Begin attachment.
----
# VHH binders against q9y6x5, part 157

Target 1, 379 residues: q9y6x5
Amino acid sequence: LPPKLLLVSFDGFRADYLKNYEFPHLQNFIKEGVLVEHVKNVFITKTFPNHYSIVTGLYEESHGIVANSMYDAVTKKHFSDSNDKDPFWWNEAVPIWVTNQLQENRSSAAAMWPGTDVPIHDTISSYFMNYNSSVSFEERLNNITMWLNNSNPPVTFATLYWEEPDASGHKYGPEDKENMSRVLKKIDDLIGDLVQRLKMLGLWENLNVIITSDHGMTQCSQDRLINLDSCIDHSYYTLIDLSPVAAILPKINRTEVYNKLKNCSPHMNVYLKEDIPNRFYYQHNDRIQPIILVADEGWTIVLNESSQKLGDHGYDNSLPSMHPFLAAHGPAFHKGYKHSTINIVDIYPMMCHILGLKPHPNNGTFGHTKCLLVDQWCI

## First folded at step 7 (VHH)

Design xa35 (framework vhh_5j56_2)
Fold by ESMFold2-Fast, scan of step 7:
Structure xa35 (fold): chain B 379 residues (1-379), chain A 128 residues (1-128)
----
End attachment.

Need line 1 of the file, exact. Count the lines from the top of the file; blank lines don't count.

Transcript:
# VHH binders against q9y6x5, part 157